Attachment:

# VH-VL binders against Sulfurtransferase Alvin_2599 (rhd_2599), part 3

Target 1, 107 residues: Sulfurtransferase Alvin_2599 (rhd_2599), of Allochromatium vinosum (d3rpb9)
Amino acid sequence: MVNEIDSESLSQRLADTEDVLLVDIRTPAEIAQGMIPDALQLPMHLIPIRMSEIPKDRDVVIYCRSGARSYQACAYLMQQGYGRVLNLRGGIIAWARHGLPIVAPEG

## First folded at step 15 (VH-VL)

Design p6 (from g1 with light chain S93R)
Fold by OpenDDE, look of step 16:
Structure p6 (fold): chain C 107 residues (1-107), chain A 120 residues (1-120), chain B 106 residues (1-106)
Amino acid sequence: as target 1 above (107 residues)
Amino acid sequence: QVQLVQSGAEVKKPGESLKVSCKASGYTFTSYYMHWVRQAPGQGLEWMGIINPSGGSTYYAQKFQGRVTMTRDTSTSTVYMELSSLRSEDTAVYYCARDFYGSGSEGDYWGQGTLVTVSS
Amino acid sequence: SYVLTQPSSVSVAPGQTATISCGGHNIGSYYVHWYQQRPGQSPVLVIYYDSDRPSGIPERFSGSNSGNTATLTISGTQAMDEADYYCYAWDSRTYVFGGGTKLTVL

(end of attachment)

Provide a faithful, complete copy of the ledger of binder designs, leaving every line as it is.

# VH-VL binders against Sulfurtransferase Alvin_2599 (rhd_2599), part 3

Target 1, 107 residues: Sulfurtransferase Alvin_2599 (rhd_2599), of Allochromatium vinosum (d3rpb9)
Amino acid sequence: MVNEIDSESLSQRLADTEDVLLVDIRTPAEIAQGMIPDALQLPMHLIPIRMSEIPKDRDVVIYCRSGARSYQACAYLMQQGYGRVLNLRGGIIAWARHGLPIVAPEG

## First folded at step 15 (VH-VL)

Design p6 (from g1 with light chain S93R)
Fold by OpenDDE, look of step 16:
Structure p6 (fold): chain C 107 residues (1-107), chain A 120 residues (1-120), chain B 106 residues (1-106)
Amino acid sequence: as target 1 above (107 residues)
Amino acid sequence: QVQLVQSGAEVKKPGESLKVSCKASGYTFTSYYMHWVRQAPGQGLEWMGIINPSGGSTYYAQKFQGRVTMTRDTSTSTVYMELSSLRSEDTAVYYCARDFYGSGSEGDYWGQGTLVTVSS
Amino acid sequence: SYVLTQPSSVSVAPGQTATISCGGHNIGSYYVHWYQQRPGQSPVLVIYYDSDRPSGIPERFSGSNSGNTATLTISGTQAMDEADYYCYAWDSRTYVFGGGTKLTVL